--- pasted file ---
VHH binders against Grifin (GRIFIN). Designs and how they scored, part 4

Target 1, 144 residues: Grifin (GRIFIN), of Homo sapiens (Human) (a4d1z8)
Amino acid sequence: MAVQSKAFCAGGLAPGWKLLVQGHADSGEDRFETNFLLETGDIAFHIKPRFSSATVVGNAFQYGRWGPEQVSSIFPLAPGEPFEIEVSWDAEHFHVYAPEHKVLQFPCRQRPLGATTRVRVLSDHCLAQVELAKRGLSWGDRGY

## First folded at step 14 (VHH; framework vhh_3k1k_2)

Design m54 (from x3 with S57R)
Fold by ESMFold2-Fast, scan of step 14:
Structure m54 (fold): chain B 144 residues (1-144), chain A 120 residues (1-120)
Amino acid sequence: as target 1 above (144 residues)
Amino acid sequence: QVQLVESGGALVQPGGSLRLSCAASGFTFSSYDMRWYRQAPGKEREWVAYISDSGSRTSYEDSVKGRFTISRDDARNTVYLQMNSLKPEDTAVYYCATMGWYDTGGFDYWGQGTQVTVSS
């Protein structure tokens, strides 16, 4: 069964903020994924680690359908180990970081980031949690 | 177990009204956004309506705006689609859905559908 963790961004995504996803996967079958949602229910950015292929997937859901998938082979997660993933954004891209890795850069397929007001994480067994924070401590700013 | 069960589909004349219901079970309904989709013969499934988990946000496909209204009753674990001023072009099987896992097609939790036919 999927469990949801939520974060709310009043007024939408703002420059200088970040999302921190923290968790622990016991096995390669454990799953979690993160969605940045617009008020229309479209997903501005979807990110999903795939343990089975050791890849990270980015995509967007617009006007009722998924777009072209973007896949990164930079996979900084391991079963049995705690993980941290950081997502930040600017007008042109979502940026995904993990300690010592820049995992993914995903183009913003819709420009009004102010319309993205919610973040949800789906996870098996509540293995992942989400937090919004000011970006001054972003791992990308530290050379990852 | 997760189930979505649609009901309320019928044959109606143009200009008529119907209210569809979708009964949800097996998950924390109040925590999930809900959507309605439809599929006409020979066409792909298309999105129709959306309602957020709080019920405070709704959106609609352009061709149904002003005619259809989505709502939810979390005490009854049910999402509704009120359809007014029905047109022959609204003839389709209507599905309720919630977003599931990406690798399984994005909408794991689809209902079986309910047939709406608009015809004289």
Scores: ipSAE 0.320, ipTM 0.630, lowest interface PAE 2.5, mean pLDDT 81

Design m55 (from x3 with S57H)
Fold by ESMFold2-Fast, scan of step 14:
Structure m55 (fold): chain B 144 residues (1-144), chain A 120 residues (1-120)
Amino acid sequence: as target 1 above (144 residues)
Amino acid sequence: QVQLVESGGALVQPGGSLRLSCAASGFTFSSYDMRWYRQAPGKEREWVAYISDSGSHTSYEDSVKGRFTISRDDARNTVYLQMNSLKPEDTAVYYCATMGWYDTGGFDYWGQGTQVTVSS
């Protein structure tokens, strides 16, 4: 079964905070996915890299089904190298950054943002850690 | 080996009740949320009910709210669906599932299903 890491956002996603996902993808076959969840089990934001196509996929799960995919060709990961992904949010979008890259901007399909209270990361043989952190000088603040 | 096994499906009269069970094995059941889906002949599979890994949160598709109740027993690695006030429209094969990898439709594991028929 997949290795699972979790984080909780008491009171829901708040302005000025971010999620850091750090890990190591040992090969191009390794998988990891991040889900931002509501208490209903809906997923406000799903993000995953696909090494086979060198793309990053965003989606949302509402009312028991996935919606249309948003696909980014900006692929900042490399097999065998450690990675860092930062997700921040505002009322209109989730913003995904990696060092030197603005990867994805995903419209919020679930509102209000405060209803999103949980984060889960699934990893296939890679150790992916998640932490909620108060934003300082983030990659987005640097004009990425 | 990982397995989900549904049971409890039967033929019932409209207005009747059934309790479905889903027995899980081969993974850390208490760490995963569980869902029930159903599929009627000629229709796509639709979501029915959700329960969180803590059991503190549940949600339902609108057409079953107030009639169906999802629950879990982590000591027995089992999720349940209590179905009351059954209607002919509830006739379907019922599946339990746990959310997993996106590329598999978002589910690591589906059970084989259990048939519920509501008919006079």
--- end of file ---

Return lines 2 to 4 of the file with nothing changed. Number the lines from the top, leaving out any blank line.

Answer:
Target 1, 144 residues: Grifin (GRIFIN), of Homo sapiens (Human) (a4d1z8)
Amino acid sequence: MAVQSKAFCAGGLAPGWKLLVQGHADSGEDRFETNFLLETGDIAFHIKPRFSSATVVGNAFQYGRWGPEQVSSIFPLAPGEPFEIEVSWDAEHFHVYAPEHKVLQFPCRQRPLGATTRVRVLSDHCLAQVELAKRGLSWGDRGY

## First folded at step 14 (VHH; framework vhh_3k1k_2)